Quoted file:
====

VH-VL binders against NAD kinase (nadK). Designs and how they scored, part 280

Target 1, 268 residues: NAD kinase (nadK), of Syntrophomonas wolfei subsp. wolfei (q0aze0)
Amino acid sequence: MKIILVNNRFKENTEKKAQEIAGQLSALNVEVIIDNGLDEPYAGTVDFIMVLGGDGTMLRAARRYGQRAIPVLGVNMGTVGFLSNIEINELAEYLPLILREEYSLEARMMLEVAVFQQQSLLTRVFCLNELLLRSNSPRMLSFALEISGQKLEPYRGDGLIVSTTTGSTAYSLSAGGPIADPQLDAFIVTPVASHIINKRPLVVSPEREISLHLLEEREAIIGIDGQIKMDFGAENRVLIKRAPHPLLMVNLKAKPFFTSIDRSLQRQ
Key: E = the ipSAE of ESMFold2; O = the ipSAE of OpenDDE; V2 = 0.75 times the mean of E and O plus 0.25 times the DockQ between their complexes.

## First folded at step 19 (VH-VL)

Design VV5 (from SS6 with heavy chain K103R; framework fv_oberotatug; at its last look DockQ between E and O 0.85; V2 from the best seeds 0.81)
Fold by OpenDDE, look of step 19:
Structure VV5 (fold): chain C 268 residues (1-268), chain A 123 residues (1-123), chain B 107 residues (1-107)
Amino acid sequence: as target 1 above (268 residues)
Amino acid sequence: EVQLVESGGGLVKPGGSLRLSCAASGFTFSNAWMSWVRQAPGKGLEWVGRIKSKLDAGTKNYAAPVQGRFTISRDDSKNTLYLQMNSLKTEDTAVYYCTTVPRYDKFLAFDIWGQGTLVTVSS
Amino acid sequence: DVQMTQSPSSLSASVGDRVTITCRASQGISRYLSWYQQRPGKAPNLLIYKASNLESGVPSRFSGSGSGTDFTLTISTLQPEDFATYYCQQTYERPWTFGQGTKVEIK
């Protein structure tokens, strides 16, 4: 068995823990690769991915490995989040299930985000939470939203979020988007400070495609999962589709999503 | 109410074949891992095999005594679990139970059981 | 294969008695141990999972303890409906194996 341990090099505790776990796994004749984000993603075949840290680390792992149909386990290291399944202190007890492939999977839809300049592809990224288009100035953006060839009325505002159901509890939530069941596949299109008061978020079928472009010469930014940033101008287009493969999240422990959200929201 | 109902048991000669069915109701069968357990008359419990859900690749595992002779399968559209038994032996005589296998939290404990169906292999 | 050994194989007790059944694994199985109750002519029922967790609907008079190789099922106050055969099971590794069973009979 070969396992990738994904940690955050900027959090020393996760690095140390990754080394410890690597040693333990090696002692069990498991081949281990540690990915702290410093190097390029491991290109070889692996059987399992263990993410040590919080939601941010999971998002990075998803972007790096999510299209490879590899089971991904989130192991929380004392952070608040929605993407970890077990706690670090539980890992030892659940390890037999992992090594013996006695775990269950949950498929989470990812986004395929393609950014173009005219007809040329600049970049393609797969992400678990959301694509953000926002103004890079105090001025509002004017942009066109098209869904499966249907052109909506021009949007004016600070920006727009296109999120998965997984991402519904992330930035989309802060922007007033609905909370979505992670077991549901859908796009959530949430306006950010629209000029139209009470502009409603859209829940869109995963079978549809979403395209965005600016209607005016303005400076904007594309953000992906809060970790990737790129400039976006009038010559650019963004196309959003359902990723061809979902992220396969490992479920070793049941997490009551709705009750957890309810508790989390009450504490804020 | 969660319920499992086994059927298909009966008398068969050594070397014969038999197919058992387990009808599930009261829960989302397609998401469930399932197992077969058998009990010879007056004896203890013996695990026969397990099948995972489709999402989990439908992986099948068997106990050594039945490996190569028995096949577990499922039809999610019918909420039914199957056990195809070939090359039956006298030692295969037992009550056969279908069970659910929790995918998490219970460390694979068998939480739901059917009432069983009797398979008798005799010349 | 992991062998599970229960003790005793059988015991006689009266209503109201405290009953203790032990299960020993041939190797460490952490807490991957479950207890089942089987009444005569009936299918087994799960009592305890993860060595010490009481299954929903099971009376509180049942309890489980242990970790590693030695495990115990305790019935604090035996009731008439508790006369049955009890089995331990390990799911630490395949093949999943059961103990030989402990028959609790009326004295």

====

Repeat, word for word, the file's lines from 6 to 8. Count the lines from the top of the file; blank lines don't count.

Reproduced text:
Design VV5 (from SS6 with heavy chain K103R; framework fv_oberotatug; at its last look DockQ between E and O 0.85; V2 from the best seeds 0.81)
Fold by OpenDDE, look of step 19:
Structure VV5 (fold): chain C 268 residues (1-268), chain A 123 residues (1-123), chain B 107 residues (1-107)